Caring for a Senior Animal
Since November is the ASPCA’s Adopt a Senior Pet Month, we thought it would be fitting to talk about caring for a senior companion animal. Whether you are newly adopting a senior animal, or you and your animal have been growing older together since he was just a babe, these tips will help to ensure that your animal’s golden years are just as happy and healthy as their early days.
According to the American Veterinary Medical Association, once dogs and cats turn seven, they are generally considered to be seniors, though this can vary with size and breed. With an average life span often to twelve years, this means that your animal will need at least three years of senior care.
Some ailments and illnesses that your aging animal may have to endure in these golden years include weakness, cancer, diabetes, heart disease, kidney disease, and joint problems (avma.org). The AVMA advises that senior animals need more frequent veterinary visits in order to identify and treat these illnesses early in their progression.
Since animals’ digestive abilities and calorie needs change as they age, you will also need to consider altering your animal’s diet to include foods that are more easily digestible and that have the right amount of calories and anti-aging ingredients (avma.org). Weight gain can be a problem for senior dogs, whereas weight loss can trouble senior cats, so it is important that you feed your animal the right food in the recommended amounts (avma.org). Your veterinarian can help you decide the best diet for your animal. In addition to switching to a senior food or preparing a specific senior diet at home, consider adding Earth Animal’s Agility Chicken Cutlets with Brushed-On Benefits as a treat for your dog to help keep hips and joints healthy as they age, and add our Healthy Digestion Nutritional Supplement or Daily Health Nuggets to your animal’s food for overall best health.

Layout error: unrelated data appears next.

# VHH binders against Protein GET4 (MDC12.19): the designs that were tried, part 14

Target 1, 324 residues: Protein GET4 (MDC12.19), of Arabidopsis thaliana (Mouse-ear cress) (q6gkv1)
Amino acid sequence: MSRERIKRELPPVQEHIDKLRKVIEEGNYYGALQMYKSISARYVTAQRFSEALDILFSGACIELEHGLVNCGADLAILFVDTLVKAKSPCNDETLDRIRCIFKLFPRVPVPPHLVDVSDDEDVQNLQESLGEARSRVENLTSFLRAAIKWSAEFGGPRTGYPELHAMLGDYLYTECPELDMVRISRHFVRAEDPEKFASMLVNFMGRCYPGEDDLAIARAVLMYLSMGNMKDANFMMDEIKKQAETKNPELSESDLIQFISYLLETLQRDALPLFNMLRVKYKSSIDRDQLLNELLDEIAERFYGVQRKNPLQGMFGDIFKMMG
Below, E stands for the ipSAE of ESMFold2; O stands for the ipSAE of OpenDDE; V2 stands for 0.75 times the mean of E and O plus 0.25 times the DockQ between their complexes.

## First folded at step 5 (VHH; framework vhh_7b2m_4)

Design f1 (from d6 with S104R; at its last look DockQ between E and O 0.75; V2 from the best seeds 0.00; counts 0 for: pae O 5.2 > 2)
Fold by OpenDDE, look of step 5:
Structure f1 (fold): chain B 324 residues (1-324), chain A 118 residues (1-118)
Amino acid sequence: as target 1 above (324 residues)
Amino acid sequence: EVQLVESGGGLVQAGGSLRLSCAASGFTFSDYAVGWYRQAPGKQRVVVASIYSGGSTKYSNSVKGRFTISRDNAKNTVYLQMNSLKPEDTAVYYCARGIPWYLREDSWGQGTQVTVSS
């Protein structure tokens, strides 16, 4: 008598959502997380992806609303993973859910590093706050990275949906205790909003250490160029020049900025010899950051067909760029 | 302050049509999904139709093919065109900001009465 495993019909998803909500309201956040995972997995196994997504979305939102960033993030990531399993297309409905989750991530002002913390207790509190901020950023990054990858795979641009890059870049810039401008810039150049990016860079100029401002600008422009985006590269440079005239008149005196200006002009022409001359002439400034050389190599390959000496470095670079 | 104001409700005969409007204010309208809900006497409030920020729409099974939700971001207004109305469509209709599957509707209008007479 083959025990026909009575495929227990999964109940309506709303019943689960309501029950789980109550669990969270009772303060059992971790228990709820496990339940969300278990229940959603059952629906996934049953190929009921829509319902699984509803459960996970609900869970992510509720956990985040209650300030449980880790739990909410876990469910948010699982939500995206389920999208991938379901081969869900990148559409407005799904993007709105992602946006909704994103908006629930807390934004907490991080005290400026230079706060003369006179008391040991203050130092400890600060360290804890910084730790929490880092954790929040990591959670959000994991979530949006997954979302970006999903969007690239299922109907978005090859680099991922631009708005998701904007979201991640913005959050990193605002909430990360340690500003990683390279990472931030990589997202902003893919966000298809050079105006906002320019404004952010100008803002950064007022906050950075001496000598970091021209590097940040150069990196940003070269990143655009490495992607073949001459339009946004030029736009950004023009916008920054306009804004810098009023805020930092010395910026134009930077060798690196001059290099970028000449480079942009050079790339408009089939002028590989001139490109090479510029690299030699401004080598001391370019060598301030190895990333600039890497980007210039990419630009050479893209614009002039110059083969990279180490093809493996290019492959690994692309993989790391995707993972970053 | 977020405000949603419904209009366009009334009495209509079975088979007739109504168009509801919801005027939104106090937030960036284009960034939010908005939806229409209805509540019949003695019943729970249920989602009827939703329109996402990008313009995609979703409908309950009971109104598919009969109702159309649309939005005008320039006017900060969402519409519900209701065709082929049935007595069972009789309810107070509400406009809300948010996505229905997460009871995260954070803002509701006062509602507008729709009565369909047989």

Another concern to watch for in aging animals is a decrease in immune function. You will want to work to ensure that your animal is as healthy as possible through nutrition and exercise to help boost his waning immune system and help fight off illnesses. Exercise will also change as your animal ages. You may no longer be able to play the same agility games or take those multi-mile hikes through the hills, but your animal will still need regular, appropriate exercise to keep his body and mind in top shape. Remember, too, that aging animals can also show signs of senility, so exercise and time interacting with you are of paramount importance for your senior animal (avma.org).
One other consideration for older animals is mobility. As your animal ages, his ability to climb stairs or spend long periods of time outside may be reduced. You will want to find ways to work around this, such as moving your animal’s bed to a room that doesn’t require stairs to access (avma.org).
Whether you are new or old friends, sharing your life with a senior animal can be very rewarding. Keep these concerns in mind and look for the rest of our series on aging animals to make the most of these golden years.